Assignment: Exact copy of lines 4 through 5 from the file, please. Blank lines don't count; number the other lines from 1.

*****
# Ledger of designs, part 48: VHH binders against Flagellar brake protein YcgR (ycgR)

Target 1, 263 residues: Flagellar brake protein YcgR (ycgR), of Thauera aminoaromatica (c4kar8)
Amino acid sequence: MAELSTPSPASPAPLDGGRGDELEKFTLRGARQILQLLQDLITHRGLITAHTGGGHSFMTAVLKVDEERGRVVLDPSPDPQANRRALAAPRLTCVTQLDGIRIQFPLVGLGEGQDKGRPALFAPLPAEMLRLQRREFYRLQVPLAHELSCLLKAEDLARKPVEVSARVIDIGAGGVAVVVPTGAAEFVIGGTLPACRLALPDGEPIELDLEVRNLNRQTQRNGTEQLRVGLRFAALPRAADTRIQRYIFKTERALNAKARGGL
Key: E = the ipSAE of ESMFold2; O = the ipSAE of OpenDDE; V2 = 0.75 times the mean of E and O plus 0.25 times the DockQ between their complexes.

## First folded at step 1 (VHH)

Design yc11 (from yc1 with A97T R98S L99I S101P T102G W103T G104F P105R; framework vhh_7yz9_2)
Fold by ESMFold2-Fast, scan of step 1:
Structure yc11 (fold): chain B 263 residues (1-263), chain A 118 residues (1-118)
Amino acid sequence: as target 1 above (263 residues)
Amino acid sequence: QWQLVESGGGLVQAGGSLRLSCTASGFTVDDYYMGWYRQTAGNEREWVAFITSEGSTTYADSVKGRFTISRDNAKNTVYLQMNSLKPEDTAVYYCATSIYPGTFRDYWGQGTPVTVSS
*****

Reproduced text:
Key: E = the ipSAE of ESMFold2; O = the ipSAE of OpenDDE; V2 = 0.75 times the mean of E and O plus 0.25 times the DockQ between their complexes.

## First folded at step 1 (VHH)